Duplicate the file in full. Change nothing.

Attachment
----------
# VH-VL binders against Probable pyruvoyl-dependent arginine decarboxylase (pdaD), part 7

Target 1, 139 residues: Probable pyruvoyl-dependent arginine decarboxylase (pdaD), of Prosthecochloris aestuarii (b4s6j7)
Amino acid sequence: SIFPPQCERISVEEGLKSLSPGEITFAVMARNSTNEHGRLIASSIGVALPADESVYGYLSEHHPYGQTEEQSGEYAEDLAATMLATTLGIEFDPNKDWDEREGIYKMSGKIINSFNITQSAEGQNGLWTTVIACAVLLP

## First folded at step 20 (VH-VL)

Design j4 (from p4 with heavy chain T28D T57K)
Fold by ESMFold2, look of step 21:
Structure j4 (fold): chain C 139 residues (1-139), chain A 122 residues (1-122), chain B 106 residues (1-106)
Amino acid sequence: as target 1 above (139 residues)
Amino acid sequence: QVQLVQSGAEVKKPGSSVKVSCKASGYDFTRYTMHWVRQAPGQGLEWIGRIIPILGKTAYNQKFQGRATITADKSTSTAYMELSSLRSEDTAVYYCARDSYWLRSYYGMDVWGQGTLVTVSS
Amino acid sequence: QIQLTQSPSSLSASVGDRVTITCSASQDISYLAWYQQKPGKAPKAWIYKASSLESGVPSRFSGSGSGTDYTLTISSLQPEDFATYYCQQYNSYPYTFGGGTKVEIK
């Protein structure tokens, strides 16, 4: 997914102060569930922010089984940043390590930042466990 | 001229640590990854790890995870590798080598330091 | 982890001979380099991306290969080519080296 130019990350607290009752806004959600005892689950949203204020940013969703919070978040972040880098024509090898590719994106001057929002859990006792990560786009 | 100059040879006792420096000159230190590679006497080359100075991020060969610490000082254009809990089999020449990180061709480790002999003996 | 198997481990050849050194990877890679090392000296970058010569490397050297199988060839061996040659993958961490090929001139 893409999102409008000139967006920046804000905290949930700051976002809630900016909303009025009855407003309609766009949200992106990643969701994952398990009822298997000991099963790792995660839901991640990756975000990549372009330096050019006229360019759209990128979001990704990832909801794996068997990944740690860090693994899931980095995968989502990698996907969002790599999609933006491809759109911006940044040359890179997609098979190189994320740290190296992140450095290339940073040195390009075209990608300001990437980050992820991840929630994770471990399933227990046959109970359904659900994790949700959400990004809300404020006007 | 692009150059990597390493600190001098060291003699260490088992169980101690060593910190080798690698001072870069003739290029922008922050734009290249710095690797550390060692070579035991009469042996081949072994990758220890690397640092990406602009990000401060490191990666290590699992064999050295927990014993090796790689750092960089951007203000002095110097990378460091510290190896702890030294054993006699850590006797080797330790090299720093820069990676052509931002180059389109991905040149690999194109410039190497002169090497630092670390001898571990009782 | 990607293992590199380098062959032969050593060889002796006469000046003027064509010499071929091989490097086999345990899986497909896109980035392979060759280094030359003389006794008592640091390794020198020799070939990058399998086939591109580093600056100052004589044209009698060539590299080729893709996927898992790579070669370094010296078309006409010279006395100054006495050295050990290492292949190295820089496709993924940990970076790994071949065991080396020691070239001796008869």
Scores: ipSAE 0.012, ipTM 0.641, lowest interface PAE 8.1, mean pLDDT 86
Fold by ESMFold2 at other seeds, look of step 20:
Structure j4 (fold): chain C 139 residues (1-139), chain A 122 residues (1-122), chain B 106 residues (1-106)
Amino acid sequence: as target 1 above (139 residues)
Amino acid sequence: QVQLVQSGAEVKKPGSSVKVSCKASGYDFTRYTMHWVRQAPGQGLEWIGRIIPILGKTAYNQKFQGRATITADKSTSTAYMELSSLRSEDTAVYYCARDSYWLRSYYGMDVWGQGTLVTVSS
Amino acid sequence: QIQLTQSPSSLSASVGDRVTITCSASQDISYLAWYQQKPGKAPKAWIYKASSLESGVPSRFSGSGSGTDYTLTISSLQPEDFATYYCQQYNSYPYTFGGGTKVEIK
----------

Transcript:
# VH-VL binders against Probable pyruvoyl-dependent arginine decarboxylase (pdaD), part 7

Target 1, 139 residues: Probable pyruvoyl-dependent arginine decarboxylase (pdaD), of Prosthecochloris aestuarii (b4s6j7)
Amino acid sequence: SIFPPQCERISVEEGLKSLSPGEITFAVMARNSTNEHGRLIASSIGVALPADESVYGYLSEHHPYGQTEEQSGEYAEDLAATMLATTLGIEFDPNKDWDEREGIYKMSGKIINSFNITQSAEGQNGLWTTVIACAVLLP

## First folded at step 20 (VH-VL)

Design j4 (from p4 with heavy chain T28D T57K)
Fold by ESMFold2, look of step 21:
Structure j4 (fold): chain C 139 residues (1-139), chain A 122 residues (1-122), chain B 106 residues (1-106)
Amino acid sequence: as target 1 above (139 residues)
Amino acid sequence: QVQLVQSGAEVKKPGSSVKVSCKASGYDFTRYTMHWVRQAPGQGLEWIGRIIPILGKTAYNQKFQGRATITADKSTSTAYMELSSLRSEDTAVYYCARDSYWLRSYYGMDVWGQGTLVTVSS
Amino acid sequence: QIQLTQSPSSLSASVGDRVTITCSASQDISYLAWYQQKPGKAPKAWIYKASSLESGVPSRFSGSGSGTDYTLTISSLQPEDFATYYCQQYNSYPYTFGGGTKVEIK
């Protein structure tokens, strides 16, 4: 997914102060569930922010089984940043390590930042466990 | 001229640590990854790890995870590798080598330091 | 982890001979380099991306290969080519080296 130019990350607290009752806004959600005892689950949203204020940013969703919070978040972040880098024509090898590719994106001057929002859990006792990560786009 | 100059040879006792420096000159230190590679006497080359100075991020060969610490000082254009809990089999020449990180061709480790002999003996 | 198997481990050849050194990877890679090392000296970058010569490397050297199988060839061996040659993958961490090929001139 893409999102409008000139967006920046804000905290949930700051976002809630900016909303009025009855407003309609766009949200992106990643969701994952398990009822298997000991099963790792995660839901991640990756975000990549372009330096050019006229360019759209990128979001990704990832909801794996068997990944740690860090693994899931980095995968989502990698996907969002790599999609933006491809759109911006940044040359890179997609098979190189994320740290190296992140450095290339940073040195390009075209990608300001990437980050992820991840929630994770471990399933227990046959109970359904659900994790949700959400990004809300404020006007 | 692009150059990597390493600190001098060291003699260490088992169980101690060593910190080798690698001072870069003739290029922008922050734009290249710095690797550390060692070579035991009469042996081949072994990758220890690397640092990406602009990000401060490191990666290590699992064999050295927990014993090796790689750092960089951007203000002095110097990378460091510290190896702890030294054993006699850590006797080797330790090299720093820069990676052509931002180059389109991905040149690999194109410039190497002169090497630092670390001898571990009782 | 990607293992590199380098062959032969050593060889002796006469000046003027064509010499071929091989490097086999345990899986497909896109980035392979060759280094030359003389006794008592640091390794020198020799070939990058399998086939591109580093600056100052004589044209009698060539590299080729893709996927898992790579070669370094010296078309006409010279006395100054006495050295050990290492292949190295820089496709993924940990970076790994071949065991080396020691070239001796008869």
Scores: ipSAE 0.012, ipTM 0.641, lowest interface PAE 8.1, mean pLDDT 86
Fold by ESMFold2 at other seeds, look of step 20:
Structure j4 (fold): chain C 139 residues (1-139), chain A 122 residues (1-122), chain B 106 residues (1-106)
Amino acid sequence: as target 1 above (139 residues)
Amino acid sequence: QVQLVQSGAEVKKPGSSVKVSCKASGYDFTRYTMHWVRQAPGQGLEWIGRIIPILGKTAYNQKFQGRATITADKSTSTAYMELSSLRSEDTAVYYCARDSYWLRSYYGMDVWGQGTLVTVSS
Amino acid sequence: QIQLTQSPSSLSASVGDRVTITCSASQDISYLAWYQQKPGKAPKAWIYKASSLESGVPSRFSGSGSGTDYTLTISSLQPEDFATYYCQQYNSYPYTFGGGTKVEIK